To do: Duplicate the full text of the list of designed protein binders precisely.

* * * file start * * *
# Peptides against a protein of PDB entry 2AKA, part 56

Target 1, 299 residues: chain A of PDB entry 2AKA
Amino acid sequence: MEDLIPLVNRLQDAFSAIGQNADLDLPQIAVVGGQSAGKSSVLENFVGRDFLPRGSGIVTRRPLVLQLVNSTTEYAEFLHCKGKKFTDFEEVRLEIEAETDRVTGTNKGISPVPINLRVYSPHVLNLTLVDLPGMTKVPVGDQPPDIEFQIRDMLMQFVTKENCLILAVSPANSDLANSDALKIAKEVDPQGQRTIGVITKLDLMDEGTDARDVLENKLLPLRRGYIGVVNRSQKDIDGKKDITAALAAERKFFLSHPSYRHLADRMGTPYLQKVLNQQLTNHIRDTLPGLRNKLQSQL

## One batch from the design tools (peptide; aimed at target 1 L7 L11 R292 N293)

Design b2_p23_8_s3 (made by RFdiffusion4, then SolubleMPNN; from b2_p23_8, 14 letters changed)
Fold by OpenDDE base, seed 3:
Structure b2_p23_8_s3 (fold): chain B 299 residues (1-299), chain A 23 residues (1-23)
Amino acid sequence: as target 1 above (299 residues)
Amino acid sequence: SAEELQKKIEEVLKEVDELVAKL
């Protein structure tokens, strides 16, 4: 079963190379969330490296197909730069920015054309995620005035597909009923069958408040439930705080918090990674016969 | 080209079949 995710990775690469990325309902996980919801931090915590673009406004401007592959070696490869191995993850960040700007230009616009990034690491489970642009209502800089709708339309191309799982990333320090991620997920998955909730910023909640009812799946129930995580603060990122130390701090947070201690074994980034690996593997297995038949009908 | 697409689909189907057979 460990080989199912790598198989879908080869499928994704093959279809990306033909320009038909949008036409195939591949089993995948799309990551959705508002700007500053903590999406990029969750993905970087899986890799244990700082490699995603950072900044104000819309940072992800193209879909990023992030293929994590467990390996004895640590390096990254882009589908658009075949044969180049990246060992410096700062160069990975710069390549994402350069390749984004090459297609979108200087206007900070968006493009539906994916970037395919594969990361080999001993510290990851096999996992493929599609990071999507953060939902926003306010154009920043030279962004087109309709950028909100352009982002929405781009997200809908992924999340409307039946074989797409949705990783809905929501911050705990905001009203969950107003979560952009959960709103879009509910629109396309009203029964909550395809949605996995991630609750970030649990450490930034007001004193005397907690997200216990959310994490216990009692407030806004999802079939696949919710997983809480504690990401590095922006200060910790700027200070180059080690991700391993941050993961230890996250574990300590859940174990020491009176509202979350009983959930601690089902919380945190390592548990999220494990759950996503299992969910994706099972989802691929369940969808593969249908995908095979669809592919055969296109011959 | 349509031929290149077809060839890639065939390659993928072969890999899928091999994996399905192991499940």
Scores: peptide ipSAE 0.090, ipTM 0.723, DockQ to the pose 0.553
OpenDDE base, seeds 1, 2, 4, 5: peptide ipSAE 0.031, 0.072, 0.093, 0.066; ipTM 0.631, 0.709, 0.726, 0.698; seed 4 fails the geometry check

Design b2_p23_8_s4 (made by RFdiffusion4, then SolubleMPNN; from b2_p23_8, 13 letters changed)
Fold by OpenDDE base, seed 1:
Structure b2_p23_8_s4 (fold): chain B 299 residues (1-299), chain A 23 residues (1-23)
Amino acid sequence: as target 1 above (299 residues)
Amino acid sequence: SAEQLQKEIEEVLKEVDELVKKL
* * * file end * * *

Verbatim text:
# Peptides against a protein of PDB entry 2AKA, part 56

Target 1, 299 residues: chain A of PDB entry 2AKA
Amino acid sequence: MEDLIPLVNRLQDAFSAIGQNADLDLPQIAVVGGQSAGKSSVLENFVGRDFLPRGSGIVTRRPLVLQLVNSTTEYAEFLHCKGKKFTDFEEVRLEIEAETDRVTGTNKGISPVPINLRVYSPHVLNLTLVDLPGMTKVPVGDQPPDIEFQIRDMLMQFVTKENCLILAVSPANSDLANSDALKIAKEVDPQGQRTIGVITKLDLMDEGTDARDVLENKLLPLRRGYIGVVNRSQKDIDGKKDITAALAAERKFFLSHPSYRHLADRMGTPYLQKVLNQQLTNHIRDTLPGLRNKLQSQL

## One batch from the design tools (peptide; aimed at target 1 L7 L11 R292 N293)

Design b2_p23_8_s3 (made by RFdiffusion4, then SolubleMPNN; from b2_p23_8, 14 letters changed)
Fold by OpenDDE base, seed 3:
Structure b2_p23_8_s3 (fold): chain B 299 residues (1-299), chain A 23 residues (1-23)
Amino acid sequence: as target 1 above (299 residues)
Amino acid sequence: SAEELQKKIEEVLKEVDELVAKL
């Protein structure tokens, strides 16, 4: 079963190379969330490296197909730069920015054309995620005035597909009923069958408040439930705080918090990674016969 | 080209079949 995710990775690469990325309902996980919801931090915590673009406004401007592959070696490869191995993850960040700007230009616009990034690491489970642009209502800089709708339309191309799982990333320090991620997920998955909730910023909640009812799946129930995580603060990122130390701090947070201690074994980034690996593997297995038949009908 | 697409689909189907057979 460990080989199912790598198989879908080869499928994704093959279809990306033909320009038909949008036409195939591949089993995948799309990551959705508002700007500053903590999406990029969750993905970087899986890799244990700082490699995603950072900044104000819309940072992800193209879909990023992030293929994590467990390996004895640590390096990254882009589908658009075949044969180049990246060992410096700062160069990975710069390549994402350069390749984004090459297609979108200087206007900070968006493009539906994916970037395919594969990361080999001993510290990851096999996992493929599609990071999507953060939902926003306010154009920043030279962004087109309709950028909100352009982002929405781009997200809908992924999340409307039946074989797409949705990783809905929501911050705990905001009203969950107003979560952009959960709103879009509910629109396309009203029964909550395809949605996995991630609750970030649990450490930034007001004193005397907690997200216990959310994490216990009692407030806004999802079939696949919710997983809480504690990401590095922006200060910790700027200070180059080690991700391993941050993961230890996250574990300590859940174990020491009176509202979350009983959930601690089902919380945190390592548990999220494990759950996503299992969910994706099972989802691929369940969808593969249908995908095979669809592919055969296109011959 | 349509031929290149077809060839890639065939390659993928072969890999899928091999994996399905192991499940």
Scores: peptide ipSAE 0.090, ipTM 0.723, DockQ to the pose 0.553
OpenDDE base, seeds 1, 2, 4, 5: peptide ipSAE 0.031, 0.072, 0.093, 0.066; ipTM 0.631, 0.709, 0.726, 0.698; seed 4 fails the geometry check

Design b2_p23_8_s4 (made by RFdiffusion4, then SolubleMPNN; from b2_p23_8, 13 letters changed)
Fold by OpenDDE base, seed 1:
Structure b2_p23_8_s4 (fold): chain B 299 residues (1-299), chain A 23 residues (1-23)
Amino acid sequence: as target 1 above (299 residues)
Amino acid sequence: SAEQLQKEIEEVLKEVDELVKKL